When to Seek Professional Help

Understanding when to tackle acne with home remedies and when to consult a dermatologist can save you from unnecessary distress and lead to better skin health.

  • Persistent Acne: If your acne doesn't improve with over-the-counter treatments within a few weeks, it might be time to seek professional advice. Persistent acne can be a sign of underlying issues that require a targeted approach.
  • Severe Breakouts: Severe acne, especially if it's painful or leading to scarring, needs medical intervention. A dermatologist can offer treatments such as prescription creams, oral medications, or even procedures like chemical peels and laser therapy.
  • Unsure About Your Diagnosis: If you're unsure whether you're dealing with fungal acne, closed comedones, or another skin condition, a professional diagnosis is crucial. Misdiagnosing your acne can lead to ineffective or even harmful treatment strategies.
  • Personalized Treatment Plans: Every skin is unique, and what works for one person might not work for another. Dermatologists can create a personalized treatment plan tailored to your specific needs and skin type.


Remember, while seeking help from online resources like Symptom Checker can provide valuable insights, it's not a substitute for professional medical advice. If your skin concerns persist or worsen, consulting with a healthcare provider is always the best course of action.


In navigating the complex landscape of skin conditions, understanding the differences between fungal acne and closed comedones is paramount. Each condition requires a nuanced approach to treatment and prevention. Here are the key takeaways to remember:

  • Fungal acne and closed comedones may appear similar but have different underlying causes and treatments.
  • Identifying your skin type and adapting your skincare routine accordingly can significantly prevent future breakouts.
  • Lifestyle changes, such as maintaining a healthy diet and wearing breathable fabrics, play a crucial role in managing both conditions.
  • Seeking professional help for persistent or severe acne ensures a tailored treatment plan, optimizing your path to clearer skin.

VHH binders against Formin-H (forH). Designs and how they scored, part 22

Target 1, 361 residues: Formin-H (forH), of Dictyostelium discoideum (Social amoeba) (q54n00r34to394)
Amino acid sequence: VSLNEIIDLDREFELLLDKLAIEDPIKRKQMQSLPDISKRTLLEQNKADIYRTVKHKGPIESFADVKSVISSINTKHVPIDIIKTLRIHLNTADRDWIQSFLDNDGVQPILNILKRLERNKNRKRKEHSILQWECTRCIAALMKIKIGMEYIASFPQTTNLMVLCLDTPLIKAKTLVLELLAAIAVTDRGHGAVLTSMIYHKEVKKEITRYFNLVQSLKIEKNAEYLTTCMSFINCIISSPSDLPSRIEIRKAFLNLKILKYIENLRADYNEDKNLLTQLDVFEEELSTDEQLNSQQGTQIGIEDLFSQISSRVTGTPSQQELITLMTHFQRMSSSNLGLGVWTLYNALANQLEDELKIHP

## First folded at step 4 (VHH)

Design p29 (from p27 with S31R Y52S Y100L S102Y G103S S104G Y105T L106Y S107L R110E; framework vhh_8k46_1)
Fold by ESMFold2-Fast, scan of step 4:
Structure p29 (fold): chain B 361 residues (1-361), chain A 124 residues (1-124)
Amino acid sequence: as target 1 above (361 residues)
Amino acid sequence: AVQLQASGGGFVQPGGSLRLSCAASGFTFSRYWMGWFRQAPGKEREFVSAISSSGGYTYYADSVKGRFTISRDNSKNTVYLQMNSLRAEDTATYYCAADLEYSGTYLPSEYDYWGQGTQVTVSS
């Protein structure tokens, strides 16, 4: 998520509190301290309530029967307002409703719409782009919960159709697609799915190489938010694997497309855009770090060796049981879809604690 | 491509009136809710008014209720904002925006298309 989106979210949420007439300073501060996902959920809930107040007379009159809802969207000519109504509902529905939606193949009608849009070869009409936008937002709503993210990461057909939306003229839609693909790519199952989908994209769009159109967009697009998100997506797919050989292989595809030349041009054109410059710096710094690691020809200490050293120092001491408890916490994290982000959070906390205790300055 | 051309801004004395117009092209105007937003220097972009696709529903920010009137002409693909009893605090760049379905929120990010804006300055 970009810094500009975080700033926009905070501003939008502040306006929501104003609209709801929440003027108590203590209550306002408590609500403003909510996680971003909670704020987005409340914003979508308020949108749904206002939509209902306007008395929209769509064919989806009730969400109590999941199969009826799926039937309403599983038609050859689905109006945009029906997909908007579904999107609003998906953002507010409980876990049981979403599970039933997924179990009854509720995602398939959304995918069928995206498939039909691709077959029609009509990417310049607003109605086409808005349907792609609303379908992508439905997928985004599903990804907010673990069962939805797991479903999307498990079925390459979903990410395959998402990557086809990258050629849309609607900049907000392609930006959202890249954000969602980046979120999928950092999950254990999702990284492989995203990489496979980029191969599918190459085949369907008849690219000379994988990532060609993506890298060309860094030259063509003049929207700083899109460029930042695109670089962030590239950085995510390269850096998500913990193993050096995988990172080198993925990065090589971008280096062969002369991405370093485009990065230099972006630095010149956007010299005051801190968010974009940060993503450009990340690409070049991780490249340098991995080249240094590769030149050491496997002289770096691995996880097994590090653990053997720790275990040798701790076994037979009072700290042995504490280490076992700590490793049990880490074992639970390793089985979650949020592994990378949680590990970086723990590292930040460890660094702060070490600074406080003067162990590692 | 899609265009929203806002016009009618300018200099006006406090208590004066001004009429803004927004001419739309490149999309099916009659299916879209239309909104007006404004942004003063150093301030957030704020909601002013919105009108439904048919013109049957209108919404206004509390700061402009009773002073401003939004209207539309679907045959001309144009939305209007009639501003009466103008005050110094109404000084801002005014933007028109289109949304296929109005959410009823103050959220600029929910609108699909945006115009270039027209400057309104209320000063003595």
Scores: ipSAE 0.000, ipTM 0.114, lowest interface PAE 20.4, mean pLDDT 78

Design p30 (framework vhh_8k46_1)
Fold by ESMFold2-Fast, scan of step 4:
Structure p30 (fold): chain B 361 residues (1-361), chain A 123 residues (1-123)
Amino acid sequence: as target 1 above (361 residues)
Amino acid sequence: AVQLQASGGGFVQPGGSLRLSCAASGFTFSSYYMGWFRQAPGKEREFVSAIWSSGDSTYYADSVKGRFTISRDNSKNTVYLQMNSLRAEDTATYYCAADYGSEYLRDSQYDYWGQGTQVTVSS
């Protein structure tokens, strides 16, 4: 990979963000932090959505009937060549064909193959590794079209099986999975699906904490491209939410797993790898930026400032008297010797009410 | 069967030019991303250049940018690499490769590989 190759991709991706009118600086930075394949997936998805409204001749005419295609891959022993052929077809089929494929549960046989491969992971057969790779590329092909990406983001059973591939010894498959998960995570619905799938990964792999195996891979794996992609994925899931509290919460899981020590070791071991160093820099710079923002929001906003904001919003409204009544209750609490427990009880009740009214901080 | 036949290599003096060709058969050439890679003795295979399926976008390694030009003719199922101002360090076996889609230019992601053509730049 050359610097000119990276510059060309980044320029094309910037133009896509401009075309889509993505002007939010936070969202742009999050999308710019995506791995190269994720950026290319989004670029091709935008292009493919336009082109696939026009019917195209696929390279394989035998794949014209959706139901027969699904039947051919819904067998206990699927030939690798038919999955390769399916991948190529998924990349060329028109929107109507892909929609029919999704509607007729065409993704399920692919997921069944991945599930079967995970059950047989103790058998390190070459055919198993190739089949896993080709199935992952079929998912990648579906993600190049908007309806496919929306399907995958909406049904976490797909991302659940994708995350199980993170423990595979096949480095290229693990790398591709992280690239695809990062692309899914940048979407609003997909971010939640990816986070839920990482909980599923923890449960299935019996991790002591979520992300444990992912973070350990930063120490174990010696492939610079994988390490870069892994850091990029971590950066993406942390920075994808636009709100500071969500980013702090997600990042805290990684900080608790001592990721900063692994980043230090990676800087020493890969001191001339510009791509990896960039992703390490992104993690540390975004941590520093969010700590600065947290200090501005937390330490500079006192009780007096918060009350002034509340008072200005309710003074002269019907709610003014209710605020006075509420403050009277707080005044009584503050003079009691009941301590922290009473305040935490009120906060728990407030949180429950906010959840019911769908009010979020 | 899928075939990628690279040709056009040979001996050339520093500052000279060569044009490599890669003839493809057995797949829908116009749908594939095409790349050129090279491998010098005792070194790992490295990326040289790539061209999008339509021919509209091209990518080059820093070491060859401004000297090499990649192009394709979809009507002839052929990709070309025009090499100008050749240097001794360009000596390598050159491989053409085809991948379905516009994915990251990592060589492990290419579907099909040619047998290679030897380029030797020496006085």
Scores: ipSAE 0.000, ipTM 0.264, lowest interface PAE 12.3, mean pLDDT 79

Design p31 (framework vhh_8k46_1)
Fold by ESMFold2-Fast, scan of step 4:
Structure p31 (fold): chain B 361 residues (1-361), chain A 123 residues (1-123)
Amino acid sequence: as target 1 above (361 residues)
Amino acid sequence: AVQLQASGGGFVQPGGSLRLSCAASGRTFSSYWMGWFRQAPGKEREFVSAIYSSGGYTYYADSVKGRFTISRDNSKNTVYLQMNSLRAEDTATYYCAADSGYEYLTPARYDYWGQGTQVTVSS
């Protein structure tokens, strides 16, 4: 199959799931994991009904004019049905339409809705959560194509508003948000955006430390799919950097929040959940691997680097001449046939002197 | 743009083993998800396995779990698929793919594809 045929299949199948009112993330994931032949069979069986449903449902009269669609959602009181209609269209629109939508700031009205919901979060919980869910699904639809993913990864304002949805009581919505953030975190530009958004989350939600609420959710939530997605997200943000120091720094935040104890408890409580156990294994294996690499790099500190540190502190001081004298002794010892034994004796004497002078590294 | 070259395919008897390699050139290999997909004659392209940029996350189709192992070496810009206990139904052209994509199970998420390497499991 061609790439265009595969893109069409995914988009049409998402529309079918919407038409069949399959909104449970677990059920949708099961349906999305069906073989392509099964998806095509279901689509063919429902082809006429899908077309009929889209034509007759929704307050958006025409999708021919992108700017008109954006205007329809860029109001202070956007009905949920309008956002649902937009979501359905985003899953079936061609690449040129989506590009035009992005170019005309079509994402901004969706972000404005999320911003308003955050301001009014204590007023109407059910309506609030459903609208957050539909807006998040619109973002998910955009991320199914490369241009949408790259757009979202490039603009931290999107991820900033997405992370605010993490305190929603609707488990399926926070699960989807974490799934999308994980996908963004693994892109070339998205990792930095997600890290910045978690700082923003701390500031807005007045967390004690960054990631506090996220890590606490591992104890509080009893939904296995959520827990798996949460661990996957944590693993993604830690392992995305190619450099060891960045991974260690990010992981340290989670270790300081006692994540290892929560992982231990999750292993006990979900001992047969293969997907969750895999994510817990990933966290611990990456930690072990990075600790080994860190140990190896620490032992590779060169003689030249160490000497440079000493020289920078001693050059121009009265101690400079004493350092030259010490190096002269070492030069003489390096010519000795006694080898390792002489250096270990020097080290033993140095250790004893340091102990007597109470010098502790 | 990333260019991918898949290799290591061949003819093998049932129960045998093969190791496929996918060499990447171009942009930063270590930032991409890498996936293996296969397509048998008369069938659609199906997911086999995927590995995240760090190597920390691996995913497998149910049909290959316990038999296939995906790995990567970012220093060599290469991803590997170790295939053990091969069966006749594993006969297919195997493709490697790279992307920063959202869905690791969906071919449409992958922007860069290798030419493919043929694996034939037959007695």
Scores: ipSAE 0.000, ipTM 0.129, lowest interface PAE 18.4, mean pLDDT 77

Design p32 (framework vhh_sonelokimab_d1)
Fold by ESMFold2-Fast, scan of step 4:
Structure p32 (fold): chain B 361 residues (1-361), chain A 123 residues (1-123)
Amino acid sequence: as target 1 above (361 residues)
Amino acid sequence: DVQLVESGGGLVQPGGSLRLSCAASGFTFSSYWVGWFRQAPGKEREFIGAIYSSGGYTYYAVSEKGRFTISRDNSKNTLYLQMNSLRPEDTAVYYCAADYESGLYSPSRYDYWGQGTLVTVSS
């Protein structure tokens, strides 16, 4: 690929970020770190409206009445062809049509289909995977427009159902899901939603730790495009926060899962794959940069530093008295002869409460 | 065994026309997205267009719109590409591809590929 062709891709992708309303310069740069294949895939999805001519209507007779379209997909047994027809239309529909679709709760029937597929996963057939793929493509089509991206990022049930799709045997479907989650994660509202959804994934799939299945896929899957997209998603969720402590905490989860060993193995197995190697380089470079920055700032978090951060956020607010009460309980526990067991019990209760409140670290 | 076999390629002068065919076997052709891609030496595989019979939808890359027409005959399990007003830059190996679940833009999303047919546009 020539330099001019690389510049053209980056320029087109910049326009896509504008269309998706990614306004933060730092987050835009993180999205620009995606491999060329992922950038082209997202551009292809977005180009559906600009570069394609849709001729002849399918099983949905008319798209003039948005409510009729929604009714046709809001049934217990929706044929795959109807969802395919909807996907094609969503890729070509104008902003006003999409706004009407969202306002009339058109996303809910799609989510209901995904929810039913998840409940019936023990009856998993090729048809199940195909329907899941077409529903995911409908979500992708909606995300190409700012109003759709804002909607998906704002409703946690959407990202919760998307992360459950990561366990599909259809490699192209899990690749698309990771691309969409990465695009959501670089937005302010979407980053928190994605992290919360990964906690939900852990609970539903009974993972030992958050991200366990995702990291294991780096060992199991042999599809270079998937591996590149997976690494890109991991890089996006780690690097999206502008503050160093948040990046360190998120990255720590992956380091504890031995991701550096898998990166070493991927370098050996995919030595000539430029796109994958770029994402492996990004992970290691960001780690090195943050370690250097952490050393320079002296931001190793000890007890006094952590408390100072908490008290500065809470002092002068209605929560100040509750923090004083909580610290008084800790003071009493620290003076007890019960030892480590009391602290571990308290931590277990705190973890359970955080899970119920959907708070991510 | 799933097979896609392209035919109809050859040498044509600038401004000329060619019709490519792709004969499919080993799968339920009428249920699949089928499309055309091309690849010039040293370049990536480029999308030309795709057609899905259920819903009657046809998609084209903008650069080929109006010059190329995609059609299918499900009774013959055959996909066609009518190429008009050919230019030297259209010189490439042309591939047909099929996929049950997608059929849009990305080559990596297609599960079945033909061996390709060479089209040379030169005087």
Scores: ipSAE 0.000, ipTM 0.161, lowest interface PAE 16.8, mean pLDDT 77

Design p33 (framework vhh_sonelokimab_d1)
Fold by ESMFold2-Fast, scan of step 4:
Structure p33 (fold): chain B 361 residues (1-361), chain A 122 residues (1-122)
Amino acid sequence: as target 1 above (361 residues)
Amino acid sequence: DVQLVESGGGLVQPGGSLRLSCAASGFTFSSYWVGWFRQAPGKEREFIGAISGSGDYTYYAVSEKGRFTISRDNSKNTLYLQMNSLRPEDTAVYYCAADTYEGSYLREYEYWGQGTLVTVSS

Frequently Asked Questions

How do I distinguish between fungal acne and closed comedones?

Understanding the differences is crucial for effective treatment. Fungal acne typically presents as uniform, itchy, red pustules, often on the chest and back, while closed comedones appear as small, flesh-colored bumps, primarily on the face's T-zone.

What are the main differences in appearance between fungal acne and closed comedones?

Fungal acne is characterized by clusters of small, red, itchy bumps. In contrast, closed comedones are non-itchy, flesh-colored bumps that do not have a head or pus.

What exactly are closed comedones, and why do they form?

Closed comedones, or whiteheads, are formed when pores are clogged with sebum and dead skin cells, creating small, flesh-colored bumps on the skin.

What are the most effective treatments for fungal acne?

Fungal acne treatment often involves antifungal creams or shampoos containing ketoconazole or pyrithione zinc. In more severe cases, oral antifungal medication may be prescribed by a dermatologist.

How can I effectively get rid of fungal acne?

Treating fungal acne includes using antifungal medications and making lifestyle adjustments, such as changing out of sweaty clothes quickly and using non-occlusive skincare products.

What distinguishes fungal acne from other acne types?

Fungal acne arises from an overgrowth of yeast on the skin, leading to inflamed pustules that resemble bacterial acne but differ in cause and treatment. Unlike traditional acne, which can result from bacteria, excess oil, and dead skin cells clogging pores, fungal acne is specifically tied to yeast proliferation and requires targeted antifungal treatment.